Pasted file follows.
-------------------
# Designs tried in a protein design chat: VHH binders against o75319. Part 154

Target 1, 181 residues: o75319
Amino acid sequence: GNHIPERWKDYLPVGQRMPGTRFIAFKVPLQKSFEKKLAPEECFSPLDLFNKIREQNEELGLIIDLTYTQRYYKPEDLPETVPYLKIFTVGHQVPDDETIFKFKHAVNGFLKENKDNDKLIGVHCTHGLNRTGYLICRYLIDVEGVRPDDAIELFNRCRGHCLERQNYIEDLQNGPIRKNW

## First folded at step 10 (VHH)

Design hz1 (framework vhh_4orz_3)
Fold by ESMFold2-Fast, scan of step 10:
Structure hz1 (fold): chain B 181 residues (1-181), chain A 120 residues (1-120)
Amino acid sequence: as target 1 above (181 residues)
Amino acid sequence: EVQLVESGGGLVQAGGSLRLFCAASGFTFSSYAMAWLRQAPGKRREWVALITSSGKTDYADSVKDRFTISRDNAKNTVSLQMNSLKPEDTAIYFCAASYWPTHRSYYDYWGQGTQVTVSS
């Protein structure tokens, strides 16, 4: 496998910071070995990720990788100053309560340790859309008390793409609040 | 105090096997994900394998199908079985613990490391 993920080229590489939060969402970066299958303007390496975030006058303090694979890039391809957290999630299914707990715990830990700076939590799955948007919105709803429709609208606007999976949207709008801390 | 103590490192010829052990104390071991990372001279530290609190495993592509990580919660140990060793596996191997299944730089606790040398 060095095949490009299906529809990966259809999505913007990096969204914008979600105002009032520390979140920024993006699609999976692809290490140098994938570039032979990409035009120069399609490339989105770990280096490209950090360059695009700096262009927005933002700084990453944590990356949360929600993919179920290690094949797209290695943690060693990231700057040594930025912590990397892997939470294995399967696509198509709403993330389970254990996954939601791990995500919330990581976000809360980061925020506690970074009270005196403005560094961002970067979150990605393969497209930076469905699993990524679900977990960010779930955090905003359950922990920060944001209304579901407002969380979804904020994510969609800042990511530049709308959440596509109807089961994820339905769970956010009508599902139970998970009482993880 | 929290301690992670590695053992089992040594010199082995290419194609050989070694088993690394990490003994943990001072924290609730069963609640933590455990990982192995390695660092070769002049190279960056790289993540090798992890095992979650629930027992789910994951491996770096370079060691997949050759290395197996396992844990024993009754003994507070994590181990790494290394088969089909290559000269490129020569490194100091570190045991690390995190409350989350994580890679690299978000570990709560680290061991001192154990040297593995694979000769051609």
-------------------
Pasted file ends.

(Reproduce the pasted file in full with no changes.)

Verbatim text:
# Designs tried in a protein design chat: VHH binders against o75319. Part 154

Target 1, 181 residues: o75319
Amino acid sequence: GNHIPERWKDYLPVGQRMPGTRFIAFKVPLQKSFEKKLAPEECFSPLDLFNKIREQNEELGLIIDLTYTQRYYKPEDLPETVPYLKIFTVGHQVPDDETIFKFKHAVNGFLKENKDNDKLIGVHCTHGLNRTGYLICRYLIDVEGVRPDDAIELFNRCRGHCLERQNYIEDLQNGPIRKNW

## First folded at step 10 (VHH)

Design hz1 (framework vhh_4orz_3)
Fold by ESMFold2-Fast, scan of step 10:
Structure hz1 (fold): chain B 181 residues (1-181), chain A 120 residues (1-120)
Amino acid sequence: as target 1 above (181 residues)
Amino acid sequence: EVQLVESGGGLVQAGGSLRLFCAASGFTFSSYAMAWLRQAPGKRREWVALITSSGKTDYADSVKDRFTISRDNAKNTVSLQMNSLKPEDTAIYFCAASYWPTHRSYYDYWGQGTQVTVSS
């Protein structure tokens, strides 16, 4: 496998910071070995990720990788100053309560340790859309008390793409609040 | 105090096997994900394998199908079985613990490391 993920080229590489939060969402970066299958303007390496975030006058303090694979890039391809957290999630299914707990715990830990700076939590799955948007919105709803429709609208606007999976949207709008801390 | 103590490192010829052990104390071991990372001279530290609190495993592509990580919660140990060793596996191997299944730089606790040398 060095095949490009299906529809990966259809999505913007990096969204914008979600105002009032520390979140920024993006699609999976692809290490140098994938570039032979990409035009120069399609490339989105770990280096490209950090360059695009700096262009927005933002700084990453944590990356949360929600993919179920290690094949797209290695943690060693990231700057040594930025912590990397892997939470294995399967696509198509709403993330389970254990996954939601791990995500919330990581976000809360980061925020506690970074009270005196403005560094961002970067979150990605393969497209930076469905699993990524679900977990960010779930955090905003359950922990920060944001209304579901407002969380979804904020994510969609800042990511530049709308959440596509109807089961994820339905769970956010009508599902139970998970009482993880 | 929290301690992670590695053992089992040594010199082995290419194609050989070694088993690394990490003994943990001072924290609730069963609640933590455990990982192995390695660092070769002049190279960056790289993540090798992890095992979650629930027992789910994951491996770096370079060691997949050759290395197996396992844990024993009754003994507070994590181990790494290394088969089909290559000269490129020569490194100091570190045991690390995190409350989350994580890679690299978000570990709560680290061991001192154990040297593995694979000769051609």